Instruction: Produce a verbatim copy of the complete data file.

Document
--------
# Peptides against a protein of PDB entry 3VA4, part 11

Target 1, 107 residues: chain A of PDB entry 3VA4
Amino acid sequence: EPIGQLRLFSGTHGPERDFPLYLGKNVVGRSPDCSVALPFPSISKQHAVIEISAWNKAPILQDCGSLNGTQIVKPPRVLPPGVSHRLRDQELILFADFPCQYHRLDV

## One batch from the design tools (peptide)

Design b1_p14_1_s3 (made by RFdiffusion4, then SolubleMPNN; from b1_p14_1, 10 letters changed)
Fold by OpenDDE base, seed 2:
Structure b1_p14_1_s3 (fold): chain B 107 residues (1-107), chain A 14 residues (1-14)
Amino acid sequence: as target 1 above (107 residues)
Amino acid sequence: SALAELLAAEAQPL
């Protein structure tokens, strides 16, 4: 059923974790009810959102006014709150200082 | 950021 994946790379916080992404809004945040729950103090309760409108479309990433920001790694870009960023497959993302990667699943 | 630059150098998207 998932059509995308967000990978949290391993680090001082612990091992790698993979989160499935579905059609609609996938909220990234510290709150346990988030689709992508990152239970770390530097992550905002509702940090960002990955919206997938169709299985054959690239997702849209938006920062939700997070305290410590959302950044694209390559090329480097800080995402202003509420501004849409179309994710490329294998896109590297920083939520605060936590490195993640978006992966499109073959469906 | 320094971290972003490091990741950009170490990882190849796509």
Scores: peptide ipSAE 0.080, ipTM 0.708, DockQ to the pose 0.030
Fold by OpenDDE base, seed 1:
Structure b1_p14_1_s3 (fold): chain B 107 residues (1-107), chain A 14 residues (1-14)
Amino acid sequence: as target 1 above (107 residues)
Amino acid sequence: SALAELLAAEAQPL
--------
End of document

# Peptides against a protein of PDB entry 3VA4, part 11

Target 1, 107 residues: chain A of PDB entry 3VA4
Amino acid sequence: EPIGQLRLFSGTHGPERDFPLYLGKNVVGRSPDCSVALPFPSISKQHAVIEISAWNKAPILQDCGSLNGTQIVKPPRVLPPGVSHRLRDQELILFADFPCQYHRLDV

## One batch from the design tools (peptide)

Design b1_p14_1_s3 (made by RFdiffusion4, then SolubleMPNN; from b1_p14_1, 10 letters changed)
Fold by OpenDDE base, seed 2:
Structure b1_p14_1_s3 (fold): chain B 107 residues (1-107), chain A 14 residues (1-14)
Amino acid sequence: as target 1 above (107 residues)
Amino acid sequence: SALAELLAAEAQPL
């Protein structure tokens, strides 16, 4: 059923974790009810959102006014709150200082 | 950021 994946790379916080992404809004945040729950103090309760409108479309990433920001790694870009960023497959993302990667699943 | 630059150098998207 998932059509995308967000990978949290391993680090001082612990091992790698993979989160499935579905059609609609996938909220990234510290709150346990988030689709992508990152239970770390530097992550905002509702940090960002990955919206997938169709299985054959690239997702849209938006920062939700997070305290410590959302950044694209390559090329480097800080995402202003509420501004849409179309994710490329294998896109590297920083939520605060936590490195993640978006992966499109073959469906 | 320094971290972003490091990741950009170490990882190849796509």
Scores: peptide ipSAE 0.080, ipTM 0.708, DockQ to the pose 0.030
Fold by OpenDDE base, seed 1:
Structure b1_p14_1_s3 (fold): chain B 107 residues (1-107), chain A 14 residues (1-14)
Amino acid sequence: as target 1 above (107 residues)
Amino acid sequence: SALAELLAAEAQPL